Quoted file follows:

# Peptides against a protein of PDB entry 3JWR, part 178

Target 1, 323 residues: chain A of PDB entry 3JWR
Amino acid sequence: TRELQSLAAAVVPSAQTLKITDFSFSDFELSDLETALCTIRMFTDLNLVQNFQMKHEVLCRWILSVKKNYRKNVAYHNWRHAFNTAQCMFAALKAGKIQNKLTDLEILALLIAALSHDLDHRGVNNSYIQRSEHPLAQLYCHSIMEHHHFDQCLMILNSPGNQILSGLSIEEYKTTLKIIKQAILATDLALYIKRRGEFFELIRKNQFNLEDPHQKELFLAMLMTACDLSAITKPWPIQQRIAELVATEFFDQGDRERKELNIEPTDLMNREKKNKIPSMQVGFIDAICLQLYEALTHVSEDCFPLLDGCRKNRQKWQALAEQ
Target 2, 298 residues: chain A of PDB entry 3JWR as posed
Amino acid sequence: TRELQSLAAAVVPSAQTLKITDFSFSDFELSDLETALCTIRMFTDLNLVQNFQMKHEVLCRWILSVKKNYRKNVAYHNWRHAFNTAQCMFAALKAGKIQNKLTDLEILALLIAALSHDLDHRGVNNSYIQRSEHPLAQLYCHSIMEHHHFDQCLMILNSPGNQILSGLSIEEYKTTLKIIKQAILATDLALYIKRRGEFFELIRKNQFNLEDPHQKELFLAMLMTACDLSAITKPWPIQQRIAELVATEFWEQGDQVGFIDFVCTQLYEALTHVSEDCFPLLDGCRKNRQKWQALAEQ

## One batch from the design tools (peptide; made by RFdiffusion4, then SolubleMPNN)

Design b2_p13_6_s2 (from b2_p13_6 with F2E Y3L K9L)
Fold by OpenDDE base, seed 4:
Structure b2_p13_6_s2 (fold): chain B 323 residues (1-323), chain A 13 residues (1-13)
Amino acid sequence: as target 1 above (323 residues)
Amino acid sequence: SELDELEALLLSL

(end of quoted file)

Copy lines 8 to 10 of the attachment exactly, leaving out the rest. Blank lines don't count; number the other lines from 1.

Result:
Fold by OpenDDE base, seed 4:
Structure b2_p13_6_s2 (fold): chain B 323 residues (1-323), chain A 13 residues (1-13)
Amino acid sequence: as target 1 above (323 residues)